by Eric J. Segall, Kathy and Lawrence Ashe Professor of Law at Georgia State University College of Law. Follow Professor Segall on Twitter @espinsegall.
On Wednesday, the Supreme Court will hear arguments in an historic abortion case involving two Texas laws that, if upheld, will make it much more difficult for poor women in Texas to obtain abortions. The death of Justice Scalia has little effect on the outcome of this case. There are likely three conservative votes to uphold the laws (Roberts, Alito, and Thomas) and four liberal votes to invalidate the laws (Ginsburg, Breyer, Sotomayor and Kagan). If Justice Kennedy votes with the liberals, the laws will be struck down 5-3 (instead of 5-4 had Scalia remained on the bench). If he votes to uphold the laws, the decision of the lower court sustaining both laws will be affirmed by a 4-4 vote (though the case would not have national implications).
One of the Texas laws requires clinics that perform abortions to have the physical plans of ambulatory surgical centers while the other requires doctors who perform abortions to have admitting privileges at a hospital within 30 miles of the clinic. Before these laws went into effect, there were over 40 clinics in Texas where women could secure a safe abortion. If these laws are upheld, the number will be less than 10. Women in West Texas will have to drive over 150 miles to obtain an abortion should the Supreme Court affirm the lower court.
The legal standard currently in effect for abortion laws is whether they pose an “undue burden” on the right to an abortion. There can be little dispute that these laws do exactly that (in fact that is their very purpose). As the Texas Solicitor General announced shortly after the laws were passed:
These laws were not enacted solely to advance the State’s interest in maternal health. They were also enacted to advance the State’s interest in promoting and protecting fetal life. A law that is enacted to advance the State’s interest in the life of the unborn need not be medically necessary to survive constitutional challenge.
Although Texas does argue that both laws further women’s health by making abortion clinics safer and by ensuring doctors have access to a hospital should something go wrong, both rationales are patently absurd. As Judge Posner held in a case striking down the same admitting privileges law in Wisconsin, and as many other folks have pointed out, abortion is a much safer medical procedure than many other outpatient procedures, including colonoscopies and liposuction, yet nether Wisconsin nor Texas requires doctors to have admitting privileges at local hospitals when performing those services.
Moreover, even if something does go wrong during an abortion, which is very rare, emergency rooms and hospitals, even in Texas, do not turn away pregnant women in distress. Texas’s real motivation for this requirement can be seen in the enormous difficulty doctors have gaining admitting privileges if they indeed perform abortions. Hospitals with religious affiliations regularly refuse to certify doctors who perform abortions. And, as Paul Waldman has pointed out, “because hospitals don't want to become embroiled in abortion politics, they regularly refuse admitting privileges to doctors who perform abortions.” Texas’s obvious motivation for this law is not to protect women’s health but to reduce the number of doctors in Texas who are licensed to perform abortions.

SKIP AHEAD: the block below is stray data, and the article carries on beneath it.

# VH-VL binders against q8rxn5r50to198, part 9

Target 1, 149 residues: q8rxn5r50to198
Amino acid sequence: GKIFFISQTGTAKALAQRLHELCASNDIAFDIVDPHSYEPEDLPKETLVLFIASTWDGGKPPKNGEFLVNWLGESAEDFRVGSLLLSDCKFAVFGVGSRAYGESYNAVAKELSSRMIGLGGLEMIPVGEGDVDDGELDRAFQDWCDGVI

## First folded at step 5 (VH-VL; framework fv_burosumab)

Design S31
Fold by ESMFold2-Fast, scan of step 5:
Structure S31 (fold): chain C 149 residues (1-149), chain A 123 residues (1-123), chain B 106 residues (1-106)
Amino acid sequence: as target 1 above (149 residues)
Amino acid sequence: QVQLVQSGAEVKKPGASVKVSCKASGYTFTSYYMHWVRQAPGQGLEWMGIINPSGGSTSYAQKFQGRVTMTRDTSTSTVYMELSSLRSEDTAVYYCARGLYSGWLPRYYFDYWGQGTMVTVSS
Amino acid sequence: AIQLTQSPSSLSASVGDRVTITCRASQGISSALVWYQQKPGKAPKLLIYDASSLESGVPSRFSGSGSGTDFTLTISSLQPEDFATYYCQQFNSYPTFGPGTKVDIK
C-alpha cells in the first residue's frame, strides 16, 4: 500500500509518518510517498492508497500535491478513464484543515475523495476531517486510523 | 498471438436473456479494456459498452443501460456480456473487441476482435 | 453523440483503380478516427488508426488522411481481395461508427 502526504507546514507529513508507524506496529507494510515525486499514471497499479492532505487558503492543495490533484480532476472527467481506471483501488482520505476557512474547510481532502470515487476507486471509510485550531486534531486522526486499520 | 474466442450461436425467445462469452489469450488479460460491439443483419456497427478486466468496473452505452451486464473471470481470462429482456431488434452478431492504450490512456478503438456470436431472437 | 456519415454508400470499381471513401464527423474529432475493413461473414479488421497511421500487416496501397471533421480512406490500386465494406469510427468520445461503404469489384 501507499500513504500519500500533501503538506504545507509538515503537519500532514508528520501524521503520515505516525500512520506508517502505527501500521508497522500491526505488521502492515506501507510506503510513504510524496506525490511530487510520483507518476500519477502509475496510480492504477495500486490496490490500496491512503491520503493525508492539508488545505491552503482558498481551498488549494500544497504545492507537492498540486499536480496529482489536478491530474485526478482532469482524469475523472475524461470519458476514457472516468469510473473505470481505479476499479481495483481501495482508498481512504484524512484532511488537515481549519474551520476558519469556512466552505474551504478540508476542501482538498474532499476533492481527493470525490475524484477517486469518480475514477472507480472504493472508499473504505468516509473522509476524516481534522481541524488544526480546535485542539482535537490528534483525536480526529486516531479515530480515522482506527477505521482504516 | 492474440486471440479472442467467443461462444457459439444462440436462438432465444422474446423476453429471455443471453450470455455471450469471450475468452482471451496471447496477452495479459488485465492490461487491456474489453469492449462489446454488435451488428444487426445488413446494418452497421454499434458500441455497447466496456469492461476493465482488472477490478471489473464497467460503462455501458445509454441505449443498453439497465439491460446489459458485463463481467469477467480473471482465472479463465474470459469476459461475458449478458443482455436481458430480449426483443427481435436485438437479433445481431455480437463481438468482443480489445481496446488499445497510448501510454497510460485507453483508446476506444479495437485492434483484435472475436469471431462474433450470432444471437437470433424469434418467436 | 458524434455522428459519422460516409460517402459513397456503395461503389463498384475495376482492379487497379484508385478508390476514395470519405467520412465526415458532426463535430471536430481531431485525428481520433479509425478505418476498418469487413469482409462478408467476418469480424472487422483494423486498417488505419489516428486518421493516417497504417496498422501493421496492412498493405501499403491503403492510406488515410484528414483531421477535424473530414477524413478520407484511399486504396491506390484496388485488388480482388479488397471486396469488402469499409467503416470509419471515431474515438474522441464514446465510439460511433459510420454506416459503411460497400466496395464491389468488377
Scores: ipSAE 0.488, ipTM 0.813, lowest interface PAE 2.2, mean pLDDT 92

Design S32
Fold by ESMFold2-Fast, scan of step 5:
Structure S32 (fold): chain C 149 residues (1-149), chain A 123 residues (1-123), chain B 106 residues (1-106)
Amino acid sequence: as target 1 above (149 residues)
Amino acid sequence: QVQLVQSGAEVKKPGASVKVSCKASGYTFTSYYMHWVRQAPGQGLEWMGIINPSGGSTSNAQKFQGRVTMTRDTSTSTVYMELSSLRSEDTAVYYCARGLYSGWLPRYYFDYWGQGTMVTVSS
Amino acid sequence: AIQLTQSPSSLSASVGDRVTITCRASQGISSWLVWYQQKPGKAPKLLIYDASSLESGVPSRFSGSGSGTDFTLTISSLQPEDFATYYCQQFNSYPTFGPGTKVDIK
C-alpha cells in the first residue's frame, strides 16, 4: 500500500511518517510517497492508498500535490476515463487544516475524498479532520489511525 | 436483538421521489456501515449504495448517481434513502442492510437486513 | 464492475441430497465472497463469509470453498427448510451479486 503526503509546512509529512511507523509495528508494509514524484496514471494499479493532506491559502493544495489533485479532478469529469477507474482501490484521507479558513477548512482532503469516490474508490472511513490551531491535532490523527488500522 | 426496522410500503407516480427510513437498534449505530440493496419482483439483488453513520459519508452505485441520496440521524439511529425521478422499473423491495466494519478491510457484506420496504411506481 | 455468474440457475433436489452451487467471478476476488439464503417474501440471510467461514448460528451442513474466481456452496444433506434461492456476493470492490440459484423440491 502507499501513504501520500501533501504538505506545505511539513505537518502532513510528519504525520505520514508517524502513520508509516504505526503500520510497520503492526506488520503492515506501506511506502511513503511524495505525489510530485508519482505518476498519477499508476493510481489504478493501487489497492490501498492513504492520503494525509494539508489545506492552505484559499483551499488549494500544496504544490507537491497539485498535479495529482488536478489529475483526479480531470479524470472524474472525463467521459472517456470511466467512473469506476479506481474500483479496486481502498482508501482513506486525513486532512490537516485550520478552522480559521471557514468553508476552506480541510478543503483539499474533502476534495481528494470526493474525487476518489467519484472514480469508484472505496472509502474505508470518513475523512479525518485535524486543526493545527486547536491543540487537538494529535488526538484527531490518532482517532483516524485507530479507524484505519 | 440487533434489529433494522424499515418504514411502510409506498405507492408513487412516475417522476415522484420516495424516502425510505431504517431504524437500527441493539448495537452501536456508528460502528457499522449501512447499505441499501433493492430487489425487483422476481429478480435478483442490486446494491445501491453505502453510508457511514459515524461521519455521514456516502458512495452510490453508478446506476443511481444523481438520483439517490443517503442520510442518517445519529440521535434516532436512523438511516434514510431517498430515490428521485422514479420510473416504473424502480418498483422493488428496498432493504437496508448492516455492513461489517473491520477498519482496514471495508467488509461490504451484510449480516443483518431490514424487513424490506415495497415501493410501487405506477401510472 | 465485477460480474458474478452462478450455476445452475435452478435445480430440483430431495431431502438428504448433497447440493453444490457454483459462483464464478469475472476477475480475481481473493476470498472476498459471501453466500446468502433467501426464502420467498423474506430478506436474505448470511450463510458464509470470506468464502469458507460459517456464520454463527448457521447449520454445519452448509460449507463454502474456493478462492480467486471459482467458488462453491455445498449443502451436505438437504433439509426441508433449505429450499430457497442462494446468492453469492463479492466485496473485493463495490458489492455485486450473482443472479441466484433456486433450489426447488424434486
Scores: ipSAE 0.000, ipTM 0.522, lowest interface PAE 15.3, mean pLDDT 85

The ambulatory surgical center requirements are even more onerous and even more preposterous. The estimated costs for physically transforming clinics to meet those requirements, according to the petitioners in the Texas case, is between 1.5 and 2 million dollars and will result in the closing of most clinics in Texas. Yet, the benefits for women who receive abortions from the transformation would be non-existent. Moreover, the requirements of the law transform abortion clinics from places where women receive care in a warm supportive and safe environment to sterile, hospital-like facilities with all of the negative institutional characteristics that sadly are all too common in our health care system. With risky and potentially life-threatening medical procedures, perhaps those requirements make sense, but Texas has not put forward any evidence that abortion is such a procedure.
As Mike Dorf has written, Roe v. Wade and Planned Parenthood v. Casey stand for the legal proposition that, “unnecessary health regulations that have the purpose or effect of presenting a substantial obstacle to a woman seeking an abortion impose an undue burden on the right.” The laws at issue in Texas are both unnecessary and impose an undue burden on the right to an abortion. Women will have much less access to, and doctors will have a much harder time performing, abortions if the laws are upheld. Unless the Supreme Court is going to reverse current law and return the issue of abortion to the states, both Texas laws should be struck down and a signal sent to the rest of the country that sham anti-choice legislation passed for no purpose other than to make it harder for women to secure safe, affordable abortions will not be tolerated by our highest Court.